Brian Garfield, Author of 'Death Wish,' Dies at 79
He also adapted another of his many novels for the screenplay for 'Hopscotch,' a Walter Matthau comedy.
Brian Garfield, who wrote the 1972 novel Death Wish that spawned the popular movie franchise featuring Charles Bronson as an architect turned vigilante, has died. He was 79.
Garfield died Saturday at his home in Pasadena after a battle with Parkinson's disease, Judy Coppage, his literary agent, told The Hollywood Reporter.
Garfield also wrote the screenplay, adapted from his 1975 novel, for Hopscotch, a 1980 comedy starring Walter Matthau, Glenda Jackson and Sam Waterston. He said he wrote that book, in which no one dies, in response to the violence of Death Wish, and it won an Edgar Award.
Another of his novels, Gun Down, served as the basis for The Last Hard Men, a 1976 Western that was directed by Andrew V. McLaglen and starred Charlton Heston, James Coburn and Barbara Hershey.
Garfield was the author of more than 70 books that sold more than 20 million copies worldwide, and 19 of his works were made into films or TV shows.
In his Death Wish novel, a New York accountant named Paul Benjamin is sent reeling when muggers kill his wife and leave his daughter fighting for her life. That spurs him to take justice into his own hands.
The rugged Bronson then played Paul Kersey, now an architect, in five Death Wish films that were released in 1974, 1982, 1985, 1987 and 1994.
"I hated the four sequels," Garfield said in a 2008 interview. "They were nothing more than vanity showcases for the very limited talents of Charles Bronson. The screenplay for the original Death Wish movie was quite good, I thought. It was written by Wendell Mayes — look him up; he was a great guy and a splendid screenwriter; but his Death Wish script was designed to be directed by Sidney Lumet, with Jack Lemmon to star as Paul.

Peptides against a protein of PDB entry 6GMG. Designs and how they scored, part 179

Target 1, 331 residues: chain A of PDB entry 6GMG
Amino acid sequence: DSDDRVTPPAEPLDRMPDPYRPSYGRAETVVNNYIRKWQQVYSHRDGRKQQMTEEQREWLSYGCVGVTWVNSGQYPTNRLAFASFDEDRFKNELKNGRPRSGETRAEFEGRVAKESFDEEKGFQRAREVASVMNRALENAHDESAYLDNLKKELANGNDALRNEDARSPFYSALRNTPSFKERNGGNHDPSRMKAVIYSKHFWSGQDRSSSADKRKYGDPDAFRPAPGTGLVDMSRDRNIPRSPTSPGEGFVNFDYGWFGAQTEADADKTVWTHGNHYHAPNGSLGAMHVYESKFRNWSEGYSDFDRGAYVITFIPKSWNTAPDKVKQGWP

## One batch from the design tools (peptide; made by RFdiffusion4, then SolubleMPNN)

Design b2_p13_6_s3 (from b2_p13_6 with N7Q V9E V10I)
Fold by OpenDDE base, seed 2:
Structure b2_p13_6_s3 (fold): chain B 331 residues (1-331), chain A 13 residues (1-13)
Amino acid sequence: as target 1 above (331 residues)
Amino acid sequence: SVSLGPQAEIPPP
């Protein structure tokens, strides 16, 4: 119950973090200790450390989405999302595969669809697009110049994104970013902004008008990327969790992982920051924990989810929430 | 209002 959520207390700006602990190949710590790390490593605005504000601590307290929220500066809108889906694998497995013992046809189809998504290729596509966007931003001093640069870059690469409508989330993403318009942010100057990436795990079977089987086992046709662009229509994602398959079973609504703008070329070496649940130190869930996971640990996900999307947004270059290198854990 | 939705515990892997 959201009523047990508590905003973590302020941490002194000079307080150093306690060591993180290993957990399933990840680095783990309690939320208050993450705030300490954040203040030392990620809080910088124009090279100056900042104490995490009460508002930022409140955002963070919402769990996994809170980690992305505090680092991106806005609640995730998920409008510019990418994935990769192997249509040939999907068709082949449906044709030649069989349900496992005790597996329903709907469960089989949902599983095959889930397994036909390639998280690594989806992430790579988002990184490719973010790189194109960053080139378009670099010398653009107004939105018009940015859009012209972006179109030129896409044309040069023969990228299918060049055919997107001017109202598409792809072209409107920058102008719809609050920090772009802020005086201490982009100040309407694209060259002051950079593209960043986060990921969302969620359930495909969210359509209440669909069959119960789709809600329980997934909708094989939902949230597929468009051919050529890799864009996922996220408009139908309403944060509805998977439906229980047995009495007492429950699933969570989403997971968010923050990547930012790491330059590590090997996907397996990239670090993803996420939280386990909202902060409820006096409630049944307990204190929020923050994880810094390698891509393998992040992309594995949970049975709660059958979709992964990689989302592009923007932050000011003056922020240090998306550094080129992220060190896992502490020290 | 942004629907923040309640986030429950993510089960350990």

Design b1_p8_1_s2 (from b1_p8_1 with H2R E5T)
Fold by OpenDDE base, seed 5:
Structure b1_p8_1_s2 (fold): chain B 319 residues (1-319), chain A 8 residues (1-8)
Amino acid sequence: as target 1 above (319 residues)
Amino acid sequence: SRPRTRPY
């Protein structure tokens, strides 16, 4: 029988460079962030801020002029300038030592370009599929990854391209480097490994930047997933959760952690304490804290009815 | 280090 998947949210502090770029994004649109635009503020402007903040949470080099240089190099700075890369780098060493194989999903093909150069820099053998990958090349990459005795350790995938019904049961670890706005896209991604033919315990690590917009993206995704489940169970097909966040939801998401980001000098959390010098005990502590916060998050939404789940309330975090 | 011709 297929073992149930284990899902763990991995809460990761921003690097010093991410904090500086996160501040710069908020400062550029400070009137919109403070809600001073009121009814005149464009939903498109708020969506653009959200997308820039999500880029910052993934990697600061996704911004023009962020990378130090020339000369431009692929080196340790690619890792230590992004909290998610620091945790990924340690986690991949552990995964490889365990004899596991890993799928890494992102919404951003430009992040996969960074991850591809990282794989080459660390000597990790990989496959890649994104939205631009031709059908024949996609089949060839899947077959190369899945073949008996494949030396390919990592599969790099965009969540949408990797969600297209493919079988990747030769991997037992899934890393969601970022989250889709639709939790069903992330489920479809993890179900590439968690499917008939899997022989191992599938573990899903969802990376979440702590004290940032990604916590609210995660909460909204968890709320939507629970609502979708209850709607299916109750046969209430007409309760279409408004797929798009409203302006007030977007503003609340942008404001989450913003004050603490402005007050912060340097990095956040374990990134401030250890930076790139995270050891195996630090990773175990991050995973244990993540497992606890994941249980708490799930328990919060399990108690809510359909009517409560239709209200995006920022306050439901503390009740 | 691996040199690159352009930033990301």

"The last-minute changes in director [Michael Winner] and star were imposed by a new producer to whom the project was sold, rather under protest, by the original producers Hal Landers and Bobby Roberts. The point of the novel Death Wish is that vigilantism is an attractive fantasy, but it only makes things worse in reality. By the end of the novel, the character is gunning down unarmed teenagers because he doesn't like their looks. The story is about an ordinary guy who descends into madness."
Garfield wrote a sequel, Death Sentence, which was published in 1975, calling it a "penance" for the box office success of the first Death Wish movie. (That novel was adapted for a 2007 James Wan film that starred Kevin Bacon.)
Bruce Willis also starred in a Death Wish remake directed by Eli Roth that hit theaters in March.
Brian Francis Wynne Garfield was born in New York City on Jan. 26, 1939. He was the son of Frances O'Brien, a protege of Georgia O'Keeffe; the famed artist introduced his mother to her future husband, George Garfield.
He grew up in Arizona "accustomed to having writers around the house," he said, and wrote his first book, a Western titled Range Justice, when he was 18.
In the 1950s, Garfield toured with The Palisades, a group that recorded the doo-wop song "I Can't Quit." He also attended the University of Arizona and served in the U.S. Army and the Army Reserves from 1957-65.
Garfield's 1969 nonfiction book The Thousand-Mile War: World War II in Alaska and the Aleutians was a finalist for the Pulitzer Prize in nonfiction. And according to his literary agency, John Grisham credited Garfield's article "Ten Rules for Suspense Fiction" with "giving him the tools" to create The Firm.
He also served as president of the Western Writers of America and the Mystery Writers of America.
Survivors include his wife, Bina, and cousins Gwyne, Rebecca and Elizabeth. Funeral arrangements are pending, and a memorial service will be announced. Donations may be made to Wildlife Waystation, a favorite charity.